Former math teacher and legendary Mount Baker High School prep sports coach Jim Freeman died Monday at the age of 81, leaving behind a 28-year legacy of guiding superior teams and athletes. His celebration of life will be at 2 p.m. Saturday, Dec. 17 at Mount Baker High School Auditorium in Deming, 4936 Deming Road.
Freeman’s athletic accolades read off like a Costco shopping list. One of the most decorated prep coaches in Whatcom County, he guided the Mountaineers’ cross country and track and field teams to eight total state championships.
In boys and girls cross country, Freeman’s teams won 36 league titles, 14 district titles and five state championships. He was the boys track coach for 24 years and the girls coach for four years, earning a total of three state titles.
A Ferndale High School alum, Freeman also coached the Mountaineers' girls basketball team for 19 seasons, racking up 10 state tournament appearances with a 277-184 overall record, which included two third-place finishes. He also coached Mountaineers standout Susan Anderson, who was the 1985–86 Gatorade Player of the Year.
His coaching prowess earned him an induction into the Washington State High School Coaches Association Hall of Fame in both cross country (1998) and track and field (1999). He was also inducted into the Washington State Girls Basketball Coaches Association’s Hall of Fame in 2018.
Ron Lepper, current Mount Baker athletic director and football and wrestling coach, arrived at Mount Baker in 1994, and spent the last four years of Freeman’s teaching and coaching career learning from the legend.
"We kind of clicked early on,” Lepper said. “He was more subtle with his stuff; he’d already been doing it a while. I was fiery, but we had the same foundations we believed in and expectations of kids. I always asked him what the weather was going to be like that day and 99 percent of the time he was right. It was great.”
Jim Freeman, middle, at a track and field practice for Western Washington State College — now Western Washington University — in 1962. Freeman was inducted into WWU Athletics' Hall of Fame in 2018. (Photo courtesy of WWU Athletics)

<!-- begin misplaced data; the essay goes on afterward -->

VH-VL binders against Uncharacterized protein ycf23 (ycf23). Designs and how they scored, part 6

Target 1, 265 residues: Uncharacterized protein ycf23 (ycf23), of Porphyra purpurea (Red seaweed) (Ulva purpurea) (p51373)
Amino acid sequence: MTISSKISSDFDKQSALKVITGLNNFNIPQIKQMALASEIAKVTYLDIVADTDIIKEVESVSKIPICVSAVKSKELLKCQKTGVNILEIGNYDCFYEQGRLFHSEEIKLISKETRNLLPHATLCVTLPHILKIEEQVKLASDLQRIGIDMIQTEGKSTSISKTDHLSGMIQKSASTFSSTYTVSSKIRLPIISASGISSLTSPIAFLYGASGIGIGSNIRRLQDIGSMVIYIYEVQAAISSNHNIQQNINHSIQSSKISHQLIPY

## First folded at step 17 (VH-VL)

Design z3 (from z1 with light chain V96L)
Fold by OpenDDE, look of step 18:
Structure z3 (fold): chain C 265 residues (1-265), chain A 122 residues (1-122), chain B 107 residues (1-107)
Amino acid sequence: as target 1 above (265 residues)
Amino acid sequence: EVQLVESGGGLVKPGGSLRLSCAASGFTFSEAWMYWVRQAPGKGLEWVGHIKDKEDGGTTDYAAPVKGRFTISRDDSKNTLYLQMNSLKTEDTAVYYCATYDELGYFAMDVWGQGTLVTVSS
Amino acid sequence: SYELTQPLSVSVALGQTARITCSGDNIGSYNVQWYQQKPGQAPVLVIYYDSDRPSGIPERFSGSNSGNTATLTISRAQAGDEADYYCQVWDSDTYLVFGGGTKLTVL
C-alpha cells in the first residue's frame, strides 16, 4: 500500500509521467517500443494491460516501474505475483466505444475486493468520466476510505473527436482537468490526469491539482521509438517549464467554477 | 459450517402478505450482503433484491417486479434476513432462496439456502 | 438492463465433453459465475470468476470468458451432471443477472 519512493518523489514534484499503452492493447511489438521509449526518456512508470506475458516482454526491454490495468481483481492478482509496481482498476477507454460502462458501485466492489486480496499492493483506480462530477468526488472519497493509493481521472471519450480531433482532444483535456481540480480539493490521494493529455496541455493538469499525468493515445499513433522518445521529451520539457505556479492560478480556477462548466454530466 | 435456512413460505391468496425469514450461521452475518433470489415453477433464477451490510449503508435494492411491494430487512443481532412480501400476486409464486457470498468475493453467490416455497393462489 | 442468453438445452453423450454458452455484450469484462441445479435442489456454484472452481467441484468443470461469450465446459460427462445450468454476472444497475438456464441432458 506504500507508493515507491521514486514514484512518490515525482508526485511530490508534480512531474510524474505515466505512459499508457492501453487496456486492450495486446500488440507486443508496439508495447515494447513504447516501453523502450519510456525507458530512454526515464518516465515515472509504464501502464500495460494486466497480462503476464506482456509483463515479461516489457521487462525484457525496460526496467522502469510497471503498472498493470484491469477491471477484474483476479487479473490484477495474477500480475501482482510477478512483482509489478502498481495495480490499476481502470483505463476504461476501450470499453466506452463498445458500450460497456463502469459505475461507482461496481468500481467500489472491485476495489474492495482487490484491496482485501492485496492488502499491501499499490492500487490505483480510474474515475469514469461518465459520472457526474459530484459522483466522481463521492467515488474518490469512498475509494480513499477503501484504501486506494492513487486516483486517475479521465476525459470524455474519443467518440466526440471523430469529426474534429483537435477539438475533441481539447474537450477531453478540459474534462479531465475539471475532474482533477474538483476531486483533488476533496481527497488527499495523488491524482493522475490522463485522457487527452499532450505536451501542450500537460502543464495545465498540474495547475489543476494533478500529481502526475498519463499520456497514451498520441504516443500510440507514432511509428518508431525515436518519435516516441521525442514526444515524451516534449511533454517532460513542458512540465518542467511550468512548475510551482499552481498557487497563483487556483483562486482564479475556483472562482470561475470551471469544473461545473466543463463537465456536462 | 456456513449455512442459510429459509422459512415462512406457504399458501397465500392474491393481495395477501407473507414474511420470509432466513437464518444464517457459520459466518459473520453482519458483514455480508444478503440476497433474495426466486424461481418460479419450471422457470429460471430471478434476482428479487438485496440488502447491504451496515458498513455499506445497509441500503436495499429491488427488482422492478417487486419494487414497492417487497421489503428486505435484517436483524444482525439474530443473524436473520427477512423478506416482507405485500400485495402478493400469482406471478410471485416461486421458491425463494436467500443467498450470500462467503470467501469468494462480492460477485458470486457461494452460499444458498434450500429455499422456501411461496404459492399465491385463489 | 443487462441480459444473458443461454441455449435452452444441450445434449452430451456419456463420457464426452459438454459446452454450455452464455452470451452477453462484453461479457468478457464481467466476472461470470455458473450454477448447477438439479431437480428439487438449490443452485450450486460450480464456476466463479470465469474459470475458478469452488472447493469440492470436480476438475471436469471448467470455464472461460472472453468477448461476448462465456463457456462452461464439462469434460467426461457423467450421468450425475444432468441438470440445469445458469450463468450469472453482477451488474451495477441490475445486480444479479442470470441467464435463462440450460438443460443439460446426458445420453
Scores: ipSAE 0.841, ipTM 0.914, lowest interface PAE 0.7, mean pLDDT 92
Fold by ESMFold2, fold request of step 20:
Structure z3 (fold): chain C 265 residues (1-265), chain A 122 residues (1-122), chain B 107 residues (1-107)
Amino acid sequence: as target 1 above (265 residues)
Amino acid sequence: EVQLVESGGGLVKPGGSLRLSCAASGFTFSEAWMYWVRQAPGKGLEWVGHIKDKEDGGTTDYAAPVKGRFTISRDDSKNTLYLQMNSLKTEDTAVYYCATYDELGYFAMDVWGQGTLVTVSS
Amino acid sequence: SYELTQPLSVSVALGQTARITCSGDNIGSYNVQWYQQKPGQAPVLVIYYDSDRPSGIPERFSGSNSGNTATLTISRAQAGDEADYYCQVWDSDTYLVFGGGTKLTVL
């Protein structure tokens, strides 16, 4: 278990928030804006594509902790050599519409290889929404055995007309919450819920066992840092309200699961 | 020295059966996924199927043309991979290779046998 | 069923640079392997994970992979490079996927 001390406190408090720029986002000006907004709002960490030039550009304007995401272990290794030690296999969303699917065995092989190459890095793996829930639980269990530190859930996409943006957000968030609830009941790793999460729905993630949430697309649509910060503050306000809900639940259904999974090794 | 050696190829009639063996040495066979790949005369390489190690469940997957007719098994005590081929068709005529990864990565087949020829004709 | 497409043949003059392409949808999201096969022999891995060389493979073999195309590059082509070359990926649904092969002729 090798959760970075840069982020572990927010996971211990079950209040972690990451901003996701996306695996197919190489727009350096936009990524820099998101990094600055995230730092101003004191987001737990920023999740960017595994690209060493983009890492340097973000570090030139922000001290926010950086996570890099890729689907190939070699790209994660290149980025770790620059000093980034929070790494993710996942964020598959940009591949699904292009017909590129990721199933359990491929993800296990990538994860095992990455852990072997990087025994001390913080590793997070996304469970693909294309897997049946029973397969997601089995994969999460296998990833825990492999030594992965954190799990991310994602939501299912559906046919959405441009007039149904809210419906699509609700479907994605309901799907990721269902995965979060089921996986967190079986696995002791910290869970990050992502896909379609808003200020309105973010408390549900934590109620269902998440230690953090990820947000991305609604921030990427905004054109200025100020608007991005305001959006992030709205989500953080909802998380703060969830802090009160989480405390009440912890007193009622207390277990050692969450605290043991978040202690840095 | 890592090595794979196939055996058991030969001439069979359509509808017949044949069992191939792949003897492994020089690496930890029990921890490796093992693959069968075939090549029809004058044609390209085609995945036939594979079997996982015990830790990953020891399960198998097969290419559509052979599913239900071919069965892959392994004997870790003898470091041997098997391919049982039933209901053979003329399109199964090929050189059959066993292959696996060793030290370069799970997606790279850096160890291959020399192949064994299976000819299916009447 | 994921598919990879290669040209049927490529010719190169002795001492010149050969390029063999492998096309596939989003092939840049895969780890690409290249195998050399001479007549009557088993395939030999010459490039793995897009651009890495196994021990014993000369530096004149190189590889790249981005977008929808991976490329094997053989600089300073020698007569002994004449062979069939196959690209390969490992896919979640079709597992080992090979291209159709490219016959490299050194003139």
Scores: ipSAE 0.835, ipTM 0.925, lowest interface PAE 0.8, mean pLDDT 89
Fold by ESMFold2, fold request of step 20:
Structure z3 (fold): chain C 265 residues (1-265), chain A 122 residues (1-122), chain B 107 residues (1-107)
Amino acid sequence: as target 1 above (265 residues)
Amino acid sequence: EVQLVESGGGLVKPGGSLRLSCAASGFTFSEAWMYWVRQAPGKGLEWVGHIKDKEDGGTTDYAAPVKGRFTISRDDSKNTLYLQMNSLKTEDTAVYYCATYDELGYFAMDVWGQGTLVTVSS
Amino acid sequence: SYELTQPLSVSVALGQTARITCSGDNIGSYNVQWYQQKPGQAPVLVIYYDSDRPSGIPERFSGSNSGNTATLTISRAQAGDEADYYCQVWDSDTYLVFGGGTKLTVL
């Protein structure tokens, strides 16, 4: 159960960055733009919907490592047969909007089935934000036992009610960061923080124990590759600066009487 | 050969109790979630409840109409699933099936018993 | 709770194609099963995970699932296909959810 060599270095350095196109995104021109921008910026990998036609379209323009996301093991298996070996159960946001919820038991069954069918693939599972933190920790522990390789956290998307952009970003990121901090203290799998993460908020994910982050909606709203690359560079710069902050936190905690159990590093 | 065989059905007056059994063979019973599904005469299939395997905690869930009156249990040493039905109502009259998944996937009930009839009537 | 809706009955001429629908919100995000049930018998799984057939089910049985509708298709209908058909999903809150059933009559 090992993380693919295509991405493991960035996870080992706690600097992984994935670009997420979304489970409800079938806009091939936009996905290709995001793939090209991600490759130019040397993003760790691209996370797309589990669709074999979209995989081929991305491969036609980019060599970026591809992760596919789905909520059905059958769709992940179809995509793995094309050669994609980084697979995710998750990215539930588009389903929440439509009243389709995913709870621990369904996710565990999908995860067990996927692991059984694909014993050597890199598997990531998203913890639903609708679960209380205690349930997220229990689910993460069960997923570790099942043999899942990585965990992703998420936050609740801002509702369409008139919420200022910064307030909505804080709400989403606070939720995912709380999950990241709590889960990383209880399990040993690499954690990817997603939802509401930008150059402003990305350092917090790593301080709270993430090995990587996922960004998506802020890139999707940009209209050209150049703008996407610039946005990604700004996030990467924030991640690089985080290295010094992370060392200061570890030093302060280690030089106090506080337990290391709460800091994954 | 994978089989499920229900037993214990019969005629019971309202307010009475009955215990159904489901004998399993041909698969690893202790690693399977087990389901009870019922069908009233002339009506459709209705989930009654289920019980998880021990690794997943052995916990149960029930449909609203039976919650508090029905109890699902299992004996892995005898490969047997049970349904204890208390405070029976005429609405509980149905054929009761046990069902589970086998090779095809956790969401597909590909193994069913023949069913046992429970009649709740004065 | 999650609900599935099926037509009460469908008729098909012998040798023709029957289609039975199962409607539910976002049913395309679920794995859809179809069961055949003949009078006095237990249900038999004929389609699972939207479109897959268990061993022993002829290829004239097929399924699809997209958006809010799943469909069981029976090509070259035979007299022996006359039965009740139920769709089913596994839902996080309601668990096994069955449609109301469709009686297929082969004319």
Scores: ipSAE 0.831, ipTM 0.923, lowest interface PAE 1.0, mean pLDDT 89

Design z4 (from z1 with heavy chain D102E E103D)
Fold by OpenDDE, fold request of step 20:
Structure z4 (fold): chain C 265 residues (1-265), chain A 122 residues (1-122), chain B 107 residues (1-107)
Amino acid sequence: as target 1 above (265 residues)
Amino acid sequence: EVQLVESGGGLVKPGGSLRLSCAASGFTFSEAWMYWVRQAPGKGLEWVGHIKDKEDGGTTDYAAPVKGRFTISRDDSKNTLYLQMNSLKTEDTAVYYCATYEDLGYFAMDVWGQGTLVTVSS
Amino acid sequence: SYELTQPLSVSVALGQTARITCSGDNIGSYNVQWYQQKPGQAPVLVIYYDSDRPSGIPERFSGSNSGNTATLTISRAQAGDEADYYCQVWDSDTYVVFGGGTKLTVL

Freeman’s athletic achievements weren’t limited to just coaching.
Freeman ran track and cross country for Western Washington State College — now Western Washington University — in the early 1960s, where he set the three-mile school record as a junior.
In 2012, he was inducted into the Western Washington University Athletics Hall of Fame for cross country and track.
He would go on to place 18th at the 1965 Boston marathon, win the first of two Chuckanut foot races in 1968 and compete in the U.S. Olympic Trials the same year.
Freeman later joined Immanuel Lutheran Church near Nugents Corner and sang in the men’s group choir.
“Not only was he an amazing athlete, but he had a beautiful tenor voice,” said neighbor Nancy Workman, who attended the same church as Freeman and whose daughter was coached by him in basketball. “He was a very active member and his faith was very important to him.”
What Lepper will remember most about Freeman is his commitment to the community.
“He was just a straightforward, great guy who cared about the kids, the community, the school,” Lepper said. “It was important to him for kids to do things the right way. He was a great person to go and get history about the school. Looking back at all the lives he touched, pretty impressive.”
Freeman, born June 1, 1941, is survived by his wife Helen; three daughters, Kirsten, Lotte and Holly; five grandchildren; and two brothers, Ray Freeman and Joe Freeman.
This story was updated at 1:29 p.m. Dec. 5 to include service information.